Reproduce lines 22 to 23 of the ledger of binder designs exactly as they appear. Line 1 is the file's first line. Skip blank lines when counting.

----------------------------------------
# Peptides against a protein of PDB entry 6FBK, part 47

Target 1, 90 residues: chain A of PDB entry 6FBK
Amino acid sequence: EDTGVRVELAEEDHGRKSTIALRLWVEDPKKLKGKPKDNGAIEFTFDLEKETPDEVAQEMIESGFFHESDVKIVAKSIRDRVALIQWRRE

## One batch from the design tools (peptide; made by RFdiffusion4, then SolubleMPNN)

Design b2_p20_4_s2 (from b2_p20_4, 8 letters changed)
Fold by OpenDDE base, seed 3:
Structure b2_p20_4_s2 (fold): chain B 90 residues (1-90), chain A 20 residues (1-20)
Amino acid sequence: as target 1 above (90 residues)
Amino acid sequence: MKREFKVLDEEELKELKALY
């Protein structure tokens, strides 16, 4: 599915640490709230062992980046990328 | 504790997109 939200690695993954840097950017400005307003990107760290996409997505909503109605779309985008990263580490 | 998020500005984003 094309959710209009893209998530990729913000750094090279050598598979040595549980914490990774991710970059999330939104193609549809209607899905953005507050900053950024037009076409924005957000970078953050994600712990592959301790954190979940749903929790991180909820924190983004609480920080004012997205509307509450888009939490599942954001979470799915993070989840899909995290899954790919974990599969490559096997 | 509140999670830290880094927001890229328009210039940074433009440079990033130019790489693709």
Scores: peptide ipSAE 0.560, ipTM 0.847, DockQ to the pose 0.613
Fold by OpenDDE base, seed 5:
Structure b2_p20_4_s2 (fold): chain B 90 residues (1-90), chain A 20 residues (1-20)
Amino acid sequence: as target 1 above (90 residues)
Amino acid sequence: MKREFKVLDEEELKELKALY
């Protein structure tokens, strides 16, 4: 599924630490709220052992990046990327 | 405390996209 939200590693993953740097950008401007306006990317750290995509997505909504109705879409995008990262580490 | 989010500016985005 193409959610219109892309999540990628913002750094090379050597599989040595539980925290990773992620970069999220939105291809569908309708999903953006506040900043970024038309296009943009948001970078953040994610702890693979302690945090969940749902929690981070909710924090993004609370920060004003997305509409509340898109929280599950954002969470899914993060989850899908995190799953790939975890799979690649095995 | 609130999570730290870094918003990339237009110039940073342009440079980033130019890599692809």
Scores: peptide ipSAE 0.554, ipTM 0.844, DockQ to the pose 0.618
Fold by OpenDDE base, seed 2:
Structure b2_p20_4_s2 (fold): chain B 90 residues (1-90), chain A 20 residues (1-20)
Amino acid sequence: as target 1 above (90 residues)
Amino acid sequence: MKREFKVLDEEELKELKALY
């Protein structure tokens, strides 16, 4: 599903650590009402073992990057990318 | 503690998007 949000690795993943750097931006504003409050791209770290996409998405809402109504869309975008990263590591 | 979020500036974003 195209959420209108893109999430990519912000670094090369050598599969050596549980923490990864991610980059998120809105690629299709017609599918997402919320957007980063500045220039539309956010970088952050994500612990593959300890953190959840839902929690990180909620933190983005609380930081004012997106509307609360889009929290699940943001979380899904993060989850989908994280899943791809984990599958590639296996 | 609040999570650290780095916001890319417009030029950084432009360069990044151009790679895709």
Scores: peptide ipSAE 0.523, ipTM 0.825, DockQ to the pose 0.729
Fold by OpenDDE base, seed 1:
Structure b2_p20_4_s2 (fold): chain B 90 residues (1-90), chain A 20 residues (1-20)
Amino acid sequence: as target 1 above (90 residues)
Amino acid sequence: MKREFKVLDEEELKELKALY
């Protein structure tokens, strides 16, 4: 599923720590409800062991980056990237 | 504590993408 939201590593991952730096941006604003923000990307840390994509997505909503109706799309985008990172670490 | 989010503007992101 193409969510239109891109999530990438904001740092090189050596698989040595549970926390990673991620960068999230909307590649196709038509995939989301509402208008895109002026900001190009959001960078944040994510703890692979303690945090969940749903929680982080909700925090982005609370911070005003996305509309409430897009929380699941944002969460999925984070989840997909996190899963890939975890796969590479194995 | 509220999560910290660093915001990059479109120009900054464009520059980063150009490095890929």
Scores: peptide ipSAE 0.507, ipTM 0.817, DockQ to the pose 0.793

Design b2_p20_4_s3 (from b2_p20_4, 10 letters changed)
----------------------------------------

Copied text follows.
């Protein structure tokens, strides 16, 4: 599903650590009402073992990057990318 | 503690998007 949000690795993943750097931006504003409050791209770290996409998405809402109504869309975008990263590591 | 979020500036974003 195209959420209108893109999430990519912000670094090369050598599969050596549980923490990864991610980059998120809105690629299709017609599918997402919320957007980063500045220039539309956010970088952050994500612990593959300890953190959840839902929690990180909620933190983005609380930081004012997106509307609360889009929290699940943001979380899904993060989850989908994280899943791809984990599958590639296996 | 609040999570650290780095916001890319417009030029950084432009360069990044151009790679895709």
Scores: peptide ipSAE 0.523, ipTM 0.825, DockQ to the pose 0.729